Faced with tens of thousands of deaths and the trauma inflicted on our health and care workers, like many of us I have found it hard to care about sport. So when Dominic Rabb said he wanted to “lift the spirits of the nation” with the return of Premier League football, it felt like distraction tactics from the Tories. You cannot just go home, put the football on and forget about what our country has been through. These things are too big. Too important.
That said, watching sport is much more than a distraction. It’s engrossing and emotional. The most dramatic moments of the sports we follow are not just about what happened in the match but about who we’re with and who we hugged. It’s part of our families, our communities and our identity. Sports clubs have shown just that by providing food, protective equipment and supporting their fans throughout the past few months.
Jurgen Klopp says sport may be the most important of all unimportant things. It has certainly felt very important on Merseyside in recent weeks as Liverpool won the Premier League. But the government’s focus on getting elite football on the telly whilst being slow to help people play it themselves show they haven’t got a strategy for the wider health impacts of lockdown – both mental and physical.
The government gave the green light to pubs and theme parks to reopen but had nothing to say about getting grassroots sports clubs up and running. Badminton, swimming and cricket clubs have been left waiting unable to plan how to get physical activity underway safely. The government has not built trust or confidence in the decisions they are taking. So bad is the cock-up, Boris Johnson’s own Telegraph newspaper has had to campaign to save club cricket in light of the Prime Minister’s remarks that a cricket ball is a “natural vector of disease”.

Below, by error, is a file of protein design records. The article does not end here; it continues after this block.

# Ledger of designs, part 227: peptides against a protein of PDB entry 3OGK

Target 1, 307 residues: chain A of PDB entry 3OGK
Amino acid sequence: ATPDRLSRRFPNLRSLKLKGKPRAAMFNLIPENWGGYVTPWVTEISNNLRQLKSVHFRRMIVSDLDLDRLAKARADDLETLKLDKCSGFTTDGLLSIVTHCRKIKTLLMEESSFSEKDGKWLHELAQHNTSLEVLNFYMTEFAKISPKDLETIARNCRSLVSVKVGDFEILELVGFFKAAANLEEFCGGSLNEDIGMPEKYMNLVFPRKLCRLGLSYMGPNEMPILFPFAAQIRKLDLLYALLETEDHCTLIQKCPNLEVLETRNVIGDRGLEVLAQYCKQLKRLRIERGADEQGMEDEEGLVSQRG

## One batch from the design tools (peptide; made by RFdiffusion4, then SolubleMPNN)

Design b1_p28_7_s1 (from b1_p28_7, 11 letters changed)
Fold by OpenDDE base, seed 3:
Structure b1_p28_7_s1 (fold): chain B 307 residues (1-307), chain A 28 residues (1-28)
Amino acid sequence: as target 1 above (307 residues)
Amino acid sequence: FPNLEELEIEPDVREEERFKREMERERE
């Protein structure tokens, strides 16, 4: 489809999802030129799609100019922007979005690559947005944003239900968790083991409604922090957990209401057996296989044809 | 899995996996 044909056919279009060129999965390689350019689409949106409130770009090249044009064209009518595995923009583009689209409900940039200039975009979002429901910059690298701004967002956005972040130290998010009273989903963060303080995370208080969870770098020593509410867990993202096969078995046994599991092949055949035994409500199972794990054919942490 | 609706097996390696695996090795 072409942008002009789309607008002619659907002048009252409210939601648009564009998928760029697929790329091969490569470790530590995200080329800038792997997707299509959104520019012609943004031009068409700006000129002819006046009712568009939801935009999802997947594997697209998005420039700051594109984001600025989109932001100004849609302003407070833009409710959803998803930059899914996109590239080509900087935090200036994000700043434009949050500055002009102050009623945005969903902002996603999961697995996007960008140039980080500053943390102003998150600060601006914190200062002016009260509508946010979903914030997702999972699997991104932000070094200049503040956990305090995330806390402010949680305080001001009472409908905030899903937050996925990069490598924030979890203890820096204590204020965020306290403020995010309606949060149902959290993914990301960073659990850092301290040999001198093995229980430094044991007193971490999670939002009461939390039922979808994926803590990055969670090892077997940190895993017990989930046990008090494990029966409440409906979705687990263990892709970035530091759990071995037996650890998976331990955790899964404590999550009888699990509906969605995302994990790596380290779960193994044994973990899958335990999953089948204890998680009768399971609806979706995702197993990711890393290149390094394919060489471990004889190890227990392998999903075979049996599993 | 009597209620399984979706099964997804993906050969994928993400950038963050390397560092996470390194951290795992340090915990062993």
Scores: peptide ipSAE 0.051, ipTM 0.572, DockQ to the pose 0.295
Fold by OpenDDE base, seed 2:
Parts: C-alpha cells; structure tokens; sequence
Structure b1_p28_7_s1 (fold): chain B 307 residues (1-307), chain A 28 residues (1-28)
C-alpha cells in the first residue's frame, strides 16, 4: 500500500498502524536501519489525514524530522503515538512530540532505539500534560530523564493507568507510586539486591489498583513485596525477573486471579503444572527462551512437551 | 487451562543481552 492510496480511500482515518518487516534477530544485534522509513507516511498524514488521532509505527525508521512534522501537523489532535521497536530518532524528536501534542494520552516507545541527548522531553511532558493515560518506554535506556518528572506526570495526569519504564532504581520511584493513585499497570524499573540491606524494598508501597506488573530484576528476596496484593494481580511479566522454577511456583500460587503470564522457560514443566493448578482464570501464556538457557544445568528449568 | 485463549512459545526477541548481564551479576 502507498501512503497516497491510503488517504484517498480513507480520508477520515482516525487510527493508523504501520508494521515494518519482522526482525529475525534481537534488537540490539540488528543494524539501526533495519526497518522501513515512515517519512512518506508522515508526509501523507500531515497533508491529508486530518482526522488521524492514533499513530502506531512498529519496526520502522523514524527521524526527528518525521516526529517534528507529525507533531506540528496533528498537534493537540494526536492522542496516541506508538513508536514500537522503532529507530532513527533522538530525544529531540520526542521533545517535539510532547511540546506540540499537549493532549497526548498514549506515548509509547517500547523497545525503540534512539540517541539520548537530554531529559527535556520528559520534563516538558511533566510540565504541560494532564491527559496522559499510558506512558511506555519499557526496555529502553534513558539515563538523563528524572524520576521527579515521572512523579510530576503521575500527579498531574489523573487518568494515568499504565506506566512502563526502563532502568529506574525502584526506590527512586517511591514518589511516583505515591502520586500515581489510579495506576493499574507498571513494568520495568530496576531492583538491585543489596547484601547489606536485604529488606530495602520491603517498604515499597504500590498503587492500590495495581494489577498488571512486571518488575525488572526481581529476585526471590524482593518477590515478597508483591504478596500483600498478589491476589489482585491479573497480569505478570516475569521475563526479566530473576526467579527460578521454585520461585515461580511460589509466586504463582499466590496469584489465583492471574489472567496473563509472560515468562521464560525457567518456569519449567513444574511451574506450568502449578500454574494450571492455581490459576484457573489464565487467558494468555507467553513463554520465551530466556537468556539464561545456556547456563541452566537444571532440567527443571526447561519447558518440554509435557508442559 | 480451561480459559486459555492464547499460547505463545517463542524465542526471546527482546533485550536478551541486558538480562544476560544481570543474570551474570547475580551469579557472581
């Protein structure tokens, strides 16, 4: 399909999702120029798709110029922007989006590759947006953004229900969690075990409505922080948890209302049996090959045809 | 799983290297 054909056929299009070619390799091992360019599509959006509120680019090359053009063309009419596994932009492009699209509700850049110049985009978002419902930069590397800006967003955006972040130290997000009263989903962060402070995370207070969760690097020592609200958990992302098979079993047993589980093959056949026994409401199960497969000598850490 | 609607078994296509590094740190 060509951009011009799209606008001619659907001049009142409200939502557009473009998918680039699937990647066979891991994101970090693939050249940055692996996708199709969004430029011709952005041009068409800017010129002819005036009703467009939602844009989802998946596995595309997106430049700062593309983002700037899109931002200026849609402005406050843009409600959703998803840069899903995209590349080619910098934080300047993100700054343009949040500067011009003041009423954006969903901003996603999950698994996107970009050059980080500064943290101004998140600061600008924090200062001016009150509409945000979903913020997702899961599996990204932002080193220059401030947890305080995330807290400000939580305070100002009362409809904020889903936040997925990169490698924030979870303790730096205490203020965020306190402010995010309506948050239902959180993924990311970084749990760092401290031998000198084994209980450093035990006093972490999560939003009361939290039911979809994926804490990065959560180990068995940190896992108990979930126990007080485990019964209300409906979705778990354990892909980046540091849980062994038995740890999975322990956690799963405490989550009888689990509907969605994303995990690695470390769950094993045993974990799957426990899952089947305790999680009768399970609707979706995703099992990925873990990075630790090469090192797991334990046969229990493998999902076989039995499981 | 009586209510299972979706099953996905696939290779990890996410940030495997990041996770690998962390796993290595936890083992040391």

Without being open about the choices the government is making and the science behind them, it’s hard to understand why today I can play darts at my local, but my five-aside football league can’t reconvene.
There will be broader health impacts of the past few months. But people have enjoyed their hour’s exercise a day during lockdown. We must build on this momentum, especially as we know the risk is lower for outside activity. This is a Labour issue. The sports participation gap between those at the wealthier end of society and those with least is 20 percentage points, and it is growing as a result of Covid-19.
Behind the frustration expressed, even from the Tories’ natural supporters, and the mistakes the government have made, is a public health cause in need of champions. Sport can bring healthier outcomes and assist the NHS in keeping people well. It’s part of our life that brings happiness, a sense of identity and who we are. Labour can beat a new path for sport. And we must not be afraid to say: being a part of something matters. Most people want that feeling of togetherness – be that a team, a squad, a club or a country.